Currently, Yahoo Mail is the worst offender among its services. Eliminating this service and taking appropriate measures is the best way to ensure that Yahoo isn’t utilizing personal data against your will. Services such as Setapp offer a variety of solutions and guides, including a guide on how to delete Yahoo account immediately. Setapp also offers a variety of curated iOS and Mac apps for users via subscription, with limitless access across compatible devices.

social media facebook on phone
Image by William Iven from Pixabay

Facebook: More Than You Know

Another seemingly unavoidable tech company these days is Facebook. Harvesting an immense amount of information from its one billion-plus unique users, Facebook is making the most for its shareholders’ bottom lines – but at the expense of its users.

Some people are unaware that Facebook doesn’t just own its primary social media platform, but also owns Instagram and WhatsApp, among others. Just to put it into perspective: of the 5 most-downloaded mobile apps during the 2010s, Facebook now owns and has unfettered access to 4 of them (Facebook, Messenger, Instagram and WhatsApp). It’s not difficult to imagine how much power over personal data such a conglomerate has in the modern era.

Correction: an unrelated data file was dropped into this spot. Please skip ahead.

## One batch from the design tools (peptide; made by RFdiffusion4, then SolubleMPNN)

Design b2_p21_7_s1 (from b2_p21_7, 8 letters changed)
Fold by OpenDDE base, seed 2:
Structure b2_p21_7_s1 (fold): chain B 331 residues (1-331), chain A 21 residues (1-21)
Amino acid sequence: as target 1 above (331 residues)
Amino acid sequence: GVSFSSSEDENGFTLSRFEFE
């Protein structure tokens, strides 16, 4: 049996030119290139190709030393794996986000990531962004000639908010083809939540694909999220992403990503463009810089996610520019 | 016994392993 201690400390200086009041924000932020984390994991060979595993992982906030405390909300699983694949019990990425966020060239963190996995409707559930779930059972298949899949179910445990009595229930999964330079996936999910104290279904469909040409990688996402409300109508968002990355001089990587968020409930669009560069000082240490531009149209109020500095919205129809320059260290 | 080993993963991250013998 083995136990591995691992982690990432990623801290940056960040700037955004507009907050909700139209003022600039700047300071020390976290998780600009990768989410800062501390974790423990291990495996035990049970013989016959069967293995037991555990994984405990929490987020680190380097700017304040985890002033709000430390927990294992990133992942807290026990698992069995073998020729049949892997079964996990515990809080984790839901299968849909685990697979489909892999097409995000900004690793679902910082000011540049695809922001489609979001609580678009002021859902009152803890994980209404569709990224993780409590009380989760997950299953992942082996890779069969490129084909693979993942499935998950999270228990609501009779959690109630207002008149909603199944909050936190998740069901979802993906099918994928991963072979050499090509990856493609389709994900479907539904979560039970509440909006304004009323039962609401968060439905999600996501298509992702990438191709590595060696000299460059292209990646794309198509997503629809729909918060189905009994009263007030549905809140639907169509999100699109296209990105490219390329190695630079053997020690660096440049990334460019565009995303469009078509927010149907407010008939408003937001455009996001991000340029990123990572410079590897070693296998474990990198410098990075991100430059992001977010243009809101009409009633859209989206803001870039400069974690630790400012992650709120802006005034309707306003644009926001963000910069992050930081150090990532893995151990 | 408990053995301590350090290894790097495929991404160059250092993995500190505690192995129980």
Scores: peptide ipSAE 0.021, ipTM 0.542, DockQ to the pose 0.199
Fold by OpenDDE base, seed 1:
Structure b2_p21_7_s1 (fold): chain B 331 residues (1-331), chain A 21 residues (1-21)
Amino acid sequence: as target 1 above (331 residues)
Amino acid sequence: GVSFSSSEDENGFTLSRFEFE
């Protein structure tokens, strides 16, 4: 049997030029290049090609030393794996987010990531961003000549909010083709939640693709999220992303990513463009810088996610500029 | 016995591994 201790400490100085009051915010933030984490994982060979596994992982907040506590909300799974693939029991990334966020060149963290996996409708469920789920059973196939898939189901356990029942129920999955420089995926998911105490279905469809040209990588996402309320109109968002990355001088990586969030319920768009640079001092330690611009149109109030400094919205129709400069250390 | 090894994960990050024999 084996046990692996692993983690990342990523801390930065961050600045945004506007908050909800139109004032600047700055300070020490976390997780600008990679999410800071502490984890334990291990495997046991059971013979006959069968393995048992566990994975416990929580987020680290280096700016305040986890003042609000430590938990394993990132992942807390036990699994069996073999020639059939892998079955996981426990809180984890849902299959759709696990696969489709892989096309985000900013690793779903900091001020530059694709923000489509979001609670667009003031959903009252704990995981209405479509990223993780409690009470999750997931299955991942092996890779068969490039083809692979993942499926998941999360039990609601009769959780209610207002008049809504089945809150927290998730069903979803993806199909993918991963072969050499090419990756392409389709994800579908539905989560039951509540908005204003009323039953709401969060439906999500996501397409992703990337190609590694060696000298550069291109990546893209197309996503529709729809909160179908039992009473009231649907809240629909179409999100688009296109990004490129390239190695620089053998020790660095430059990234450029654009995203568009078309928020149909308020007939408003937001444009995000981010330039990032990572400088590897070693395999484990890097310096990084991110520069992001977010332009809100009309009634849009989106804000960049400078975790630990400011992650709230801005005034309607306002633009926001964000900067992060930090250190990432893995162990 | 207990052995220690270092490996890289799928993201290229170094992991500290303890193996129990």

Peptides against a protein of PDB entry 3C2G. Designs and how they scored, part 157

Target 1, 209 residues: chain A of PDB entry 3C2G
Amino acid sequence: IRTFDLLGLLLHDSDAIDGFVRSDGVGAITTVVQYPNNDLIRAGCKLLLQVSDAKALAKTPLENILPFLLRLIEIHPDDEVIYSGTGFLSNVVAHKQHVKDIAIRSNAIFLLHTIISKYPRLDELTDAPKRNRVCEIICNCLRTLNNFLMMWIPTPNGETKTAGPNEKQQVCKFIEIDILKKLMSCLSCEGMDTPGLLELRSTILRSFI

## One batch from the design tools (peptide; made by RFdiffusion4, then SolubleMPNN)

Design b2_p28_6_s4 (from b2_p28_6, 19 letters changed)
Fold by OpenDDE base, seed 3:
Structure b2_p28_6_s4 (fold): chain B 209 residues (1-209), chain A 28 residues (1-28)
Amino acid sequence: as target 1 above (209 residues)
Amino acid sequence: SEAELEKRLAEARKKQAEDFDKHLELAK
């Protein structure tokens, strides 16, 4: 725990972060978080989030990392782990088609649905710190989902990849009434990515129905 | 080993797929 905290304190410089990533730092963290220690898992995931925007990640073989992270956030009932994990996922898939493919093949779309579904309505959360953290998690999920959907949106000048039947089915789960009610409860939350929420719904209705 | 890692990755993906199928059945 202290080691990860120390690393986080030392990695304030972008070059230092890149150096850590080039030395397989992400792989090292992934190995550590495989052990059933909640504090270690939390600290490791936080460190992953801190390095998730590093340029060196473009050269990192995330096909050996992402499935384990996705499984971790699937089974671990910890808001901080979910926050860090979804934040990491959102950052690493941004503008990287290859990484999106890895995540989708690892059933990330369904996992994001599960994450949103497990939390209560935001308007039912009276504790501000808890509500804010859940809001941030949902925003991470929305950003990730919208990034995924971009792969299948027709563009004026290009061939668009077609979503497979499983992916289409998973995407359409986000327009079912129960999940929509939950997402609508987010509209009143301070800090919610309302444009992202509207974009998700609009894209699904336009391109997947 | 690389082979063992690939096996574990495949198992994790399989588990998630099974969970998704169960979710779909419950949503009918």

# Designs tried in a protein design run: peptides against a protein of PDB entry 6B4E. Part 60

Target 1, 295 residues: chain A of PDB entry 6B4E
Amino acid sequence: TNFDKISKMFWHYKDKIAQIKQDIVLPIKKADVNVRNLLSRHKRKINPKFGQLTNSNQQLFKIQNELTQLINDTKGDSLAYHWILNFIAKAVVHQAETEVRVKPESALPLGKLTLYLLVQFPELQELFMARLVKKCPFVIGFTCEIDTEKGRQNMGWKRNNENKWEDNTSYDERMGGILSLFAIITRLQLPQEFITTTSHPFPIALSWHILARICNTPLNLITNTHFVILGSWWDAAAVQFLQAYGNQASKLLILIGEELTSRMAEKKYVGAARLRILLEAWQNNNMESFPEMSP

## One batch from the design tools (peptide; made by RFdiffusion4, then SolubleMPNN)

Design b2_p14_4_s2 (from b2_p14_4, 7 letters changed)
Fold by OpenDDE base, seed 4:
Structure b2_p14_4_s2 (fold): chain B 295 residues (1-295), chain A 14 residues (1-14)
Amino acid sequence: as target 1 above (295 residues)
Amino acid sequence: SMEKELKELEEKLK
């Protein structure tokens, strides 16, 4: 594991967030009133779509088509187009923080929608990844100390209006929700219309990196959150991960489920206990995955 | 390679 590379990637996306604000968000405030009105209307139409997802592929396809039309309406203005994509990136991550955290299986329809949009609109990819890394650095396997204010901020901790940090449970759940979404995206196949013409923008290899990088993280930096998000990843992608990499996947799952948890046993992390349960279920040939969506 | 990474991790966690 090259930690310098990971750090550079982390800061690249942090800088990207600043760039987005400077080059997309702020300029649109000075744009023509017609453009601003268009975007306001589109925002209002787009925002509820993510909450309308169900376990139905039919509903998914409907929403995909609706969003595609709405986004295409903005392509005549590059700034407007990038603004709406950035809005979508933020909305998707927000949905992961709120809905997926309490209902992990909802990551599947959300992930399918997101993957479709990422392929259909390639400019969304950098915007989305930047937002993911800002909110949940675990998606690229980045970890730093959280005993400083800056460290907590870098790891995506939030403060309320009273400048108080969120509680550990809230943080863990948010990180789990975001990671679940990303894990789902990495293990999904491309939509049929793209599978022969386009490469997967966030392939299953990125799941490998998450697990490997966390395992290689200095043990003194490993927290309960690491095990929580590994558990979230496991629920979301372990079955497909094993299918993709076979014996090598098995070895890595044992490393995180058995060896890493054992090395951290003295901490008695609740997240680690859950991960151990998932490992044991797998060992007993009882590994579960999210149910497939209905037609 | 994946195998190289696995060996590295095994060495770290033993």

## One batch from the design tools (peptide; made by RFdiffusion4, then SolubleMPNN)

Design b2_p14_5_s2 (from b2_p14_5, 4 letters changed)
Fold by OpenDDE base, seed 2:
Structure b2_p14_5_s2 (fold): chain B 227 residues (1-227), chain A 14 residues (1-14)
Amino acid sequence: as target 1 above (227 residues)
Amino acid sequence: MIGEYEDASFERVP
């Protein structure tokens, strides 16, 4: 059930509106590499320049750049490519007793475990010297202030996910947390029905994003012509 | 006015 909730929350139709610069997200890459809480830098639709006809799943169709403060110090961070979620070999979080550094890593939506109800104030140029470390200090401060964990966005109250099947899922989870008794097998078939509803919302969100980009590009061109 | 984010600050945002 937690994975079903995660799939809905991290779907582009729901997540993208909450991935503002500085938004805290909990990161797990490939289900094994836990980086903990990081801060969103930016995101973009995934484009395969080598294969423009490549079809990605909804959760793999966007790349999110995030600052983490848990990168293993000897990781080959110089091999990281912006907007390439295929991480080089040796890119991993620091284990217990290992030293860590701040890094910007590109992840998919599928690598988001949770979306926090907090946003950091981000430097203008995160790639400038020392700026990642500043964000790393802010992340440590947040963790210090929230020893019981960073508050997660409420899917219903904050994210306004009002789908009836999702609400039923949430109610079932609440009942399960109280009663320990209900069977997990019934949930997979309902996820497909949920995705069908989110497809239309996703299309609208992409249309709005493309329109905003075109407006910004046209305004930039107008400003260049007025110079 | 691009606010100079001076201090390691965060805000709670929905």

Fortunately, there are ways to keep your data safe from Facebook, but the options are limited. Mainly, the actions revolve around preventing your activity and browsing history from being used to target ads based on your tastes. From rumors of the company listening to voice calls and conferences conducted via its software to the level of difficulty it presents to users who wish to deactivate their accounts and remove their data, it is hard to ensure that this company won’t capitalize on your past usage of its platforms for the foreseeable future.

Image Credit: Amazon
Image Credit: Amazon